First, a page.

A company is a huge organization and multiple functions take place on daily basis. There is a cycle where company receives and pay the amount for receiving and selling the services or their respective product. But there are times, when a company requires funds whose reason may vary from decision to take their production level to increased level, induction of innovative process to boost the revenue to payment of loan, etc.
Nevertheless, the reason there are number of ways a company can raise funds which we will discuss in this article. We can decide the funds are raised in many ways but there are only two ways of positioning in Financials. They can be either liability or assets, depending the way company raises money. Let us discuss them in a little brief.
1) BORROWING:- Borrowing by a company is a liability for company and it is shown under the head Liability under the Balance Sheet Part of Financial Statements, where in the notes further information is included about the liability nature and other important data.
LOAN FROM DIRECTORS
It is one the best and easiest way to raise capital in a company. Loan from Directors come very easily with minimum formalities and it is one the best method used by private companies to raise.
In this only the Board resolution is passed by the Board of Directors. However, it should be noted that Loan from directors should the fund of that director an undertaking is taken by company from lending director that the Loan given by them is their own fund and not further raised or borrowed from someone else.
Also a company needs to file DPT-3 annually every year on or before 30th June of the Financial Year.
BANK/PUBLIC FINANCIAL INSTITUTIONS LOAN
A business loan is a loan specifically intended for business purposes. As with all loans, it involves the creation of a debt, which will be repaid with added interest. There are a number of different types of business loans, including bank loans, mezzanine financing, asset-based financing, invoice financing, microloans, business cash advances and cash flow loans.
As per The Companies Act, 2013 there is no prescribed limit set on maximum amount of raising a loan by company. However, the loan of amount depends upon the working of company, primary and collateral security, number of existence and various terms and conditions as stipulated by different Banks and Public Financial Institutions.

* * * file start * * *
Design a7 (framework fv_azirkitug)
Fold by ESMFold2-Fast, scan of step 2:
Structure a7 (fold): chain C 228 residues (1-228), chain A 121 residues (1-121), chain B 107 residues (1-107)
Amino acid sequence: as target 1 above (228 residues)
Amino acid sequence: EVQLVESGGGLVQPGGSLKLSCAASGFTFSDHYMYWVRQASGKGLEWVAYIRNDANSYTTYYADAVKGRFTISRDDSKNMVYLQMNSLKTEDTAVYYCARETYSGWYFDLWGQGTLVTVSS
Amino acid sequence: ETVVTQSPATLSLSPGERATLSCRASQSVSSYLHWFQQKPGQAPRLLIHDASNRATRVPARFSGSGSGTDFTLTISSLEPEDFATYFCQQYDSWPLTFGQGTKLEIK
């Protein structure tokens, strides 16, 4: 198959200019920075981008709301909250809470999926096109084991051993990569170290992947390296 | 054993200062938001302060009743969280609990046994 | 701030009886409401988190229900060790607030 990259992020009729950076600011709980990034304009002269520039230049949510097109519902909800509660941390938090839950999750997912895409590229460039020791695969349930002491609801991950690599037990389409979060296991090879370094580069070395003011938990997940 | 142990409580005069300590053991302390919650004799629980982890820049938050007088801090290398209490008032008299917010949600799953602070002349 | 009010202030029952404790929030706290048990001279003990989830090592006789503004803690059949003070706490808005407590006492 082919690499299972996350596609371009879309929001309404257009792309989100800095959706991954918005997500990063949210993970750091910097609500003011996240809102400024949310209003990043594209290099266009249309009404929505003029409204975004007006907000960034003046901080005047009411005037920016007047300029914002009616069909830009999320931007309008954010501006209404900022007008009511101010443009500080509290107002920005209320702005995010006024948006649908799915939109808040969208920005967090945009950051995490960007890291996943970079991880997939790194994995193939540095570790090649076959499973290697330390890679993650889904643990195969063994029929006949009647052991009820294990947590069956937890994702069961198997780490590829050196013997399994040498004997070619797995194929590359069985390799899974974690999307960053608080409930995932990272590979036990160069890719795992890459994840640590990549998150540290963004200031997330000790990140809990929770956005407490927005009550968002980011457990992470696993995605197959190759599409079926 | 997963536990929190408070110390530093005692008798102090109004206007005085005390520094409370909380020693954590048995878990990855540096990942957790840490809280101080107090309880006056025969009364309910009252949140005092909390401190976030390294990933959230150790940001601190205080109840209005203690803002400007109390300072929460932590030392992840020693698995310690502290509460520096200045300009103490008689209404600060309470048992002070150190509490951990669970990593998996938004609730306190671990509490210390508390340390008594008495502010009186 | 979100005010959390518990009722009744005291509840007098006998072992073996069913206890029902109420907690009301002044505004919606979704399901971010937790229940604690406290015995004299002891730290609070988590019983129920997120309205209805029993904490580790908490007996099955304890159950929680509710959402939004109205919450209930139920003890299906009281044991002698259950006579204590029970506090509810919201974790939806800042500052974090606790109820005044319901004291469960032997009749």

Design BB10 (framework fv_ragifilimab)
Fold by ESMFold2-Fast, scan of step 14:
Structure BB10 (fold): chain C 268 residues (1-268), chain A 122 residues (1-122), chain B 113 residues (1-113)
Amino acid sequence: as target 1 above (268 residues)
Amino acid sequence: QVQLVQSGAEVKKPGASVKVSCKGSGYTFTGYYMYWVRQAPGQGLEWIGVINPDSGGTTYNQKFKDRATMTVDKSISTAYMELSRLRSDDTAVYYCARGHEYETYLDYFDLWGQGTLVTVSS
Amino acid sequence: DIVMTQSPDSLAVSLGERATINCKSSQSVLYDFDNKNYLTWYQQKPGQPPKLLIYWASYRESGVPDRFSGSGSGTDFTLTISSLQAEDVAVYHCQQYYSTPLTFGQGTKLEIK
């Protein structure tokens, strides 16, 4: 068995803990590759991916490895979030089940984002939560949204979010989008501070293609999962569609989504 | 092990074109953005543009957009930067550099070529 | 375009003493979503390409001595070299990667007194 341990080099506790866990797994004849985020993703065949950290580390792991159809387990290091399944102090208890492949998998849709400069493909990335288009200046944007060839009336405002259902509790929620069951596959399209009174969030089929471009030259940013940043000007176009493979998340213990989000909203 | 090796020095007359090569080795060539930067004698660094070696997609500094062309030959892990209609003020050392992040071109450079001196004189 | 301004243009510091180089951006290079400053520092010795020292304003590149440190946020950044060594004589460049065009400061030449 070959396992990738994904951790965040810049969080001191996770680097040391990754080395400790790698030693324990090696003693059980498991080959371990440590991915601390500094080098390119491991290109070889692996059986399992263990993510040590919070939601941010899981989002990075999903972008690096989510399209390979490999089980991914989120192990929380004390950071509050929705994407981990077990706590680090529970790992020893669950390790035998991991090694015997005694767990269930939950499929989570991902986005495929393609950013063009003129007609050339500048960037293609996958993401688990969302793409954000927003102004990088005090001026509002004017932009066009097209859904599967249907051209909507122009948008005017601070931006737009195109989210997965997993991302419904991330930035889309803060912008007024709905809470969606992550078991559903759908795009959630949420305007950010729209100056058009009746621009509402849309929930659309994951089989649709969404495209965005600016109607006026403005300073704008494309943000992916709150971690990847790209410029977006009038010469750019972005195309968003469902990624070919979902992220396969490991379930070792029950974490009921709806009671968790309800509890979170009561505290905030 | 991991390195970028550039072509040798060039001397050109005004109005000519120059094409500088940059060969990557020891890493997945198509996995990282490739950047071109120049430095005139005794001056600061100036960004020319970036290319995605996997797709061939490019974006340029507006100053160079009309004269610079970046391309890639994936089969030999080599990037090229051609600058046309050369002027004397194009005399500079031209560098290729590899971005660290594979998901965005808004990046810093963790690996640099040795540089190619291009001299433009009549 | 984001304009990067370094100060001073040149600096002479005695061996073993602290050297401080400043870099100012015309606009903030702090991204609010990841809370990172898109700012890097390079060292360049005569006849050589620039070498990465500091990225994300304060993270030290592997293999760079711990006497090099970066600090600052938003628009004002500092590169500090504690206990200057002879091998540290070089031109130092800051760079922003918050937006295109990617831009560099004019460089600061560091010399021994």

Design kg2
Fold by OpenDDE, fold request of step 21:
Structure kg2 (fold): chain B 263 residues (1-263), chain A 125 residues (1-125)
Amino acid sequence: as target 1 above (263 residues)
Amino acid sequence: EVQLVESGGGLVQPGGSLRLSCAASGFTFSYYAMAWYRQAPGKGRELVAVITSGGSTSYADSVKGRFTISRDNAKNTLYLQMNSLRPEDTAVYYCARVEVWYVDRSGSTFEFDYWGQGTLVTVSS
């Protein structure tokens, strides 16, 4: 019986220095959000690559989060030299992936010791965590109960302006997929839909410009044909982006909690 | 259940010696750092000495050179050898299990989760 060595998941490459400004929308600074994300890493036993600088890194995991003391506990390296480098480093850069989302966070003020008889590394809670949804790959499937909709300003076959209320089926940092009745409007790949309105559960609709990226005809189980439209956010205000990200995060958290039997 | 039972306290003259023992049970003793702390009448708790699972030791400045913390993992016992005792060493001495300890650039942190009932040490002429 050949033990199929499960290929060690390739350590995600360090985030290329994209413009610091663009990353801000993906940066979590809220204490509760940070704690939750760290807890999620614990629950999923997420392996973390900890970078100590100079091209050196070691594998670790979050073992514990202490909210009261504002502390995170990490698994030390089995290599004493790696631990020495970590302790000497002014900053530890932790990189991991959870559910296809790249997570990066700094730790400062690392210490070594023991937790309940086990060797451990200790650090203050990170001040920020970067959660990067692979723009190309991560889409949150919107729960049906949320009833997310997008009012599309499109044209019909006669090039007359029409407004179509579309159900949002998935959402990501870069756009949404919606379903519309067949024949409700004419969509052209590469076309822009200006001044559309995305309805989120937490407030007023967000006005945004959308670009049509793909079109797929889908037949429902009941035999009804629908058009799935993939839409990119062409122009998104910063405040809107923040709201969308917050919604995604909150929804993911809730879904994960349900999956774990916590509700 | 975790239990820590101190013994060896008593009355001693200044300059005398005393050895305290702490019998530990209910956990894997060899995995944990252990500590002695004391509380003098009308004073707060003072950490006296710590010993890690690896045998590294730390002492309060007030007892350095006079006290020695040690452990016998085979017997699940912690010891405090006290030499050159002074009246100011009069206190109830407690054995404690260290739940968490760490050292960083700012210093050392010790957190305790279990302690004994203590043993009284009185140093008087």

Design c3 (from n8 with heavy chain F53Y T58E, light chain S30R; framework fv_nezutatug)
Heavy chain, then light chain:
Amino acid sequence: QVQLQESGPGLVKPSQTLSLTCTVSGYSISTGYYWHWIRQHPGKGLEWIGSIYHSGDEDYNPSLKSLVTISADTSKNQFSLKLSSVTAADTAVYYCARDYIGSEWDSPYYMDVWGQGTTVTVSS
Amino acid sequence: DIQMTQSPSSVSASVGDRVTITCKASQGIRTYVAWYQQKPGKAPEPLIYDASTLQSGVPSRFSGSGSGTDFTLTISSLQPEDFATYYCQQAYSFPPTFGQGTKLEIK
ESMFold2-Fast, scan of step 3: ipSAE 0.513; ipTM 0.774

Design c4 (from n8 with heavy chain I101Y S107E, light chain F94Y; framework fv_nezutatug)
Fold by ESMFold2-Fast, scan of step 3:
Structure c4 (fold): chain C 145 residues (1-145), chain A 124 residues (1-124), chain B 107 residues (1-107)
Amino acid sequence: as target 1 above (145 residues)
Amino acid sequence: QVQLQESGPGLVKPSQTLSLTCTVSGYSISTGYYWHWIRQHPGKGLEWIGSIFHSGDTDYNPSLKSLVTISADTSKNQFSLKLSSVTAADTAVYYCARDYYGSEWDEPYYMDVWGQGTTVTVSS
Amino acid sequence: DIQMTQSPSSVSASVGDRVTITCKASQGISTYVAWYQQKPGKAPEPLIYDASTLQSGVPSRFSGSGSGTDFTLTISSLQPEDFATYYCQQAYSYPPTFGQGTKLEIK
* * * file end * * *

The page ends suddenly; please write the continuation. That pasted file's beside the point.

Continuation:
EXTERNAL COMMERCIAL BORROWINGS:-
Any money that is borrowed from a foreign source or foreign institutions (for entities that are eligible to take them as per RBI guidelines and other laws governing such borrowings) the objective of which is to finance the commercial activities in India is known as ‘External Commercial Borrowings’.
The loan amount is received in Foreign currency depending upon the currency of lending country. ECBs include commercial bank loans, buyers’ credit, suppliers’ credit, securitised instruments such as floating rate notes and fixed rate bonds etc., credit from official export credit agencies and commercial borrowings from the private sector window of multilateral financial Institutions such as International Finance Corporation (Washington), ADB, AFIC, CDC, etc.
The DEA (Department of Economic Affairs), Ministry of Finance, Government of India along with Reserve Bank of India, monitors and regulates ECB guidelines and policies.
The Reserve Bank of India raised the ECB limit “for non-banking finance companies (NBFCs) classified as infrastructure finance companies (IFCs) … from 50 per cent to 75 per cent of owned funds, including outstanding ECBs”. In telecom sector too, up to 50% funding through ECBs is allowed. Raising fund through External Commercial Borrowings.
Deposits from the public is also another means of Raising capital by company. Deposits have been defined under the Companies Act, 2013 to include any receipt of money by way of deposit or loan or in any other form by a company. However, it does not include Loans taken by a company from another company;